As Wall Street was closed for Thanksgiving Day holiday, the focus was once again on the Eurozone. More bad news was received and financial market sank further. Germany's Chancellor Angela Merkel reiterated her disfavor on Eurobonds while Fitch's downgraded Portugal's credit rating to non-investment grade. In the commodity sector, Brent crude rebounded and closed at 107.78. Near-term risk is skewed to the downside, though.
In the joint statement released by Gemany and France, Merkel and Sarkozy pledged their confidence in the ECB and its leaders and stated that they would stop arguing about the central bank's function in public 'in respect of the independence of this essential institution'. However, Merkel reiterated her opposition for the Eurobond, saying it is 'extraordinarily inappropriate the Commission is suggesting various options for euro bonds today as if they were saying we can overcome the shortcomings of the currency union's structure by collectivising debt'.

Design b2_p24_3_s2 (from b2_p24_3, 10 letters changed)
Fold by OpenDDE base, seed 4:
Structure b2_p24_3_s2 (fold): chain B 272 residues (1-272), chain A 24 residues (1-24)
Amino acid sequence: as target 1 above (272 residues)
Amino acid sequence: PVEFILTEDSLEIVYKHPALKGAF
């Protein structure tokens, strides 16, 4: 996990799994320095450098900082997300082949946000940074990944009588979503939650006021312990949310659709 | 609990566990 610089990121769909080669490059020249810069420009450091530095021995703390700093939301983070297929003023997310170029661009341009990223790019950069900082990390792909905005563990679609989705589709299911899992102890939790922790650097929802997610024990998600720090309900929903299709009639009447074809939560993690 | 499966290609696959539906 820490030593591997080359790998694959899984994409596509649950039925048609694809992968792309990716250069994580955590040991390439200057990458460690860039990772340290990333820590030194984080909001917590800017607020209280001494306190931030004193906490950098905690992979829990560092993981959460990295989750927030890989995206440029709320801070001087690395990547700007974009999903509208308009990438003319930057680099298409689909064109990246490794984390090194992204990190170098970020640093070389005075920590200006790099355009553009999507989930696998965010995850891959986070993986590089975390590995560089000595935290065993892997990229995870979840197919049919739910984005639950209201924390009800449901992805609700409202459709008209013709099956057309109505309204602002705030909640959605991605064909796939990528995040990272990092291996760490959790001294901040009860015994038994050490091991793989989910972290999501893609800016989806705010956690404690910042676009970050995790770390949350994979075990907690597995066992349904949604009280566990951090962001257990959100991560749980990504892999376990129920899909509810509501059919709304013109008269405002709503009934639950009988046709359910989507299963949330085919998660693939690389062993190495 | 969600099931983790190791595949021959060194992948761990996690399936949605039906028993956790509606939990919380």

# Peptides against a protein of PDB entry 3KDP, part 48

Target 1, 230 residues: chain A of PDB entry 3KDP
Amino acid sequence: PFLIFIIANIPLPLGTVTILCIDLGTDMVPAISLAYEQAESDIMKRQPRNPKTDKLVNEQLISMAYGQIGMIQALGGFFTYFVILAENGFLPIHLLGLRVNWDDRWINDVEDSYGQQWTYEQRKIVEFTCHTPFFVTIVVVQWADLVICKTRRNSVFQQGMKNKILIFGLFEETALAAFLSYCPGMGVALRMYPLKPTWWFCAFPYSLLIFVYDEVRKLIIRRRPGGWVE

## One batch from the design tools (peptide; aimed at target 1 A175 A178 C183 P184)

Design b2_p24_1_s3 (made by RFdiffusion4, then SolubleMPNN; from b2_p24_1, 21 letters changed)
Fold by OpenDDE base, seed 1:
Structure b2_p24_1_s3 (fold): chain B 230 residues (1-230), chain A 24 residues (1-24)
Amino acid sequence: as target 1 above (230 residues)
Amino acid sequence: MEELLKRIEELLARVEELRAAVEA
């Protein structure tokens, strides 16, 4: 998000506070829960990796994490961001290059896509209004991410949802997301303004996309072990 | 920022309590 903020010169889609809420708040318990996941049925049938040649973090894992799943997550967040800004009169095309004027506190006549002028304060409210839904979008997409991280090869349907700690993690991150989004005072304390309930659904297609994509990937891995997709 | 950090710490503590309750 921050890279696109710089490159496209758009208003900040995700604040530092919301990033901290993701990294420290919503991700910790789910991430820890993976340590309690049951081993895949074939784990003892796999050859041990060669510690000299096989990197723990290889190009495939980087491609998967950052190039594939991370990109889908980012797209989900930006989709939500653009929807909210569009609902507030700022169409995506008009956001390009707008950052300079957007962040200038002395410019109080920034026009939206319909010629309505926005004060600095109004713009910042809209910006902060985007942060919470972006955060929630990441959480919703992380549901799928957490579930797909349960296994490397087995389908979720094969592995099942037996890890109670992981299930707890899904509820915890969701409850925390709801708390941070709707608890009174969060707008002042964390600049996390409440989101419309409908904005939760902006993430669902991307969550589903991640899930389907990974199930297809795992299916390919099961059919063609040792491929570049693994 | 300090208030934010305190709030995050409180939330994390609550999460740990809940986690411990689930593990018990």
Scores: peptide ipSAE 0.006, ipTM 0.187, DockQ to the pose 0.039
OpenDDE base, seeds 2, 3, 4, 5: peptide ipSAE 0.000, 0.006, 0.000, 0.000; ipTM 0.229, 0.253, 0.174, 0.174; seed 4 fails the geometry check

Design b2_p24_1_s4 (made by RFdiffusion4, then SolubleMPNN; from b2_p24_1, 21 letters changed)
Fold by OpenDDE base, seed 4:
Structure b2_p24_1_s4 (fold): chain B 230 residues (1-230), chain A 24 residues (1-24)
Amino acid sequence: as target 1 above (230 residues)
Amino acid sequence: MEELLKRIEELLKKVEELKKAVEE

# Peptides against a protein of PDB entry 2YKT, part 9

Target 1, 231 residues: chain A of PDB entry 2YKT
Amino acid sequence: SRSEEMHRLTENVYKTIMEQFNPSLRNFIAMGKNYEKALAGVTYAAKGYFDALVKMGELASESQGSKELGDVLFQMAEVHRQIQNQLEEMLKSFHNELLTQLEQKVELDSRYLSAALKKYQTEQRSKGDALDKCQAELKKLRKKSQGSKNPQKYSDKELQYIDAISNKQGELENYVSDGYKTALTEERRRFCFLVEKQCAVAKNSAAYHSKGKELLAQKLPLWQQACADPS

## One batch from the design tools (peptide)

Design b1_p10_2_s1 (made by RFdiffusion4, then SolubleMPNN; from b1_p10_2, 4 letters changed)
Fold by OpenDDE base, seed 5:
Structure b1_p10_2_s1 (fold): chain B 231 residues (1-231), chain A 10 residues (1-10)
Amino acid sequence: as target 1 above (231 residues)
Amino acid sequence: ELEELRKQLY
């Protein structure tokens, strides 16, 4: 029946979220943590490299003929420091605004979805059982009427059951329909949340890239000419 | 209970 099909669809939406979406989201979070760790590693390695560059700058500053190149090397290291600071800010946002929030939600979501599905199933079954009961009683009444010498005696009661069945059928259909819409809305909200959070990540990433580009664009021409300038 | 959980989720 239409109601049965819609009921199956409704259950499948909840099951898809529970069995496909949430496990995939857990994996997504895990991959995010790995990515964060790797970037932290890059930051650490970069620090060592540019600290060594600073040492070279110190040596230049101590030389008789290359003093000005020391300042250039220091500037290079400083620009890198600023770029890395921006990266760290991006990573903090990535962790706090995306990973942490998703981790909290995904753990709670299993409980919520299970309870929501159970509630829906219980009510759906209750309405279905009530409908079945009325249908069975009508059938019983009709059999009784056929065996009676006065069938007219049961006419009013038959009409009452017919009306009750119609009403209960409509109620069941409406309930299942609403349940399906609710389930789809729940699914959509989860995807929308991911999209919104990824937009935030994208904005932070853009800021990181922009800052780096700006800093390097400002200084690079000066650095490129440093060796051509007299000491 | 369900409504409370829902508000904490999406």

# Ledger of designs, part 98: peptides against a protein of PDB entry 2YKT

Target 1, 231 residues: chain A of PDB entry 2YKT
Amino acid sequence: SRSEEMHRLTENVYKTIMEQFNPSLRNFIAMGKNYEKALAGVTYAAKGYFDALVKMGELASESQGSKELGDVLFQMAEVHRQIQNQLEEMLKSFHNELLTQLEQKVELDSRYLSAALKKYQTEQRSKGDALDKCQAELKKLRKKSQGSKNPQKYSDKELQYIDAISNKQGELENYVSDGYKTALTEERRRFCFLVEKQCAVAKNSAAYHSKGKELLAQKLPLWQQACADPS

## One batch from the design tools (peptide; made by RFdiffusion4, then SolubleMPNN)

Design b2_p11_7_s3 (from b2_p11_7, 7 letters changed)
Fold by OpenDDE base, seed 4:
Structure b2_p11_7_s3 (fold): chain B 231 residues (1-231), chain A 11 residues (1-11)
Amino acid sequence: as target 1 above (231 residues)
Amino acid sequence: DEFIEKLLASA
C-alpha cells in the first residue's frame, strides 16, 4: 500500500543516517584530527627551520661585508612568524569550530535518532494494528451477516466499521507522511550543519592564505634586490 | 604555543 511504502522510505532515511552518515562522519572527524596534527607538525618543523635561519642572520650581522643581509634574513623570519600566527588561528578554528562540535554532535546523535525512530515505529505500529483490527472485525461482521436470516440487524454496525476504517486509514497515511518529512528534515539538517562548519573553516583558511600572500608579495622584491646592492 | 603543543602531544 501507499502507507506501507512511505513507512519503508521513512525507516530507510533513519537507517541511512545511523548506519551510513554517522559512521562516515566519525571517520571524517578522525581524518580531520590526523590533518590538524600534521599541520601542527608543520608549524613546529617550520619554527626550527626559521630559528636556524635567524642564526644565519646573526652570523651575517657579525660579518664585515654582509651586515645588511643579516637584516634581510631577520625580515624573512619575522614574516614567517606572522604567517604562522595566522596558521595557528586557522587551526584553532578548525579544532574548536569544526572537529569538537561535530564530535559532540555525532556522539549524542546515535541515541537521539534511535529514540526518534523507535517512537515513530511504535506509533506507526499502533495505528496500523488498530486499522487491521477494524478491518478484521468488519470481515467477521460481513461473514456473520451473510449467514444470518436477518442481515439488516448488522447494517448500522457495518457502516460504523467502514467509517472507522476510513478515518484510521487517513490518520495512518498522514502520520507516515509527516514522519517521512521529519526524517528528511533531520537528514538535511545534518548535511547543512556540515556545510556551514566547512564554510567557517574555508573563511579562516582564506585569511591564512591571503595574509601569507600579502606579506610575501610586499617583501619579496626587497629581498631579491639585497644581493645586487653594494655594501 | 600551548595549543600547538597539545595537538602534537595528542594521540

Concerning peripheral economies, Fitch's downgraded the credit rating of Portugal to BB+ from BBB-, citing the government would find it more challenging to lower its budget deficit in the midst of deepening recession. Yet, the agency still expected the country to meet its fiscal target both this year and in 2012. At the current rating, Fitch's view on Portugal is the worst among the 3 major rating agencies. Moody's rating is Ba2 while S&P continued to hold Portugal's debts in investment grade,
In China, the People's Bank of China lowered the reserve requirement ratio (RRR) of 5 rural banks as economic data has shown that the country's economy is slowing. Yet, it remained unlikely that the government will lower interest rates for the rest of the year. China is expected to avoid hard landing in its economy despite moderation in growth. Therefore, the government's monetary strategy would probably be a pause in tightening instead of a reversal of previous rate hikes.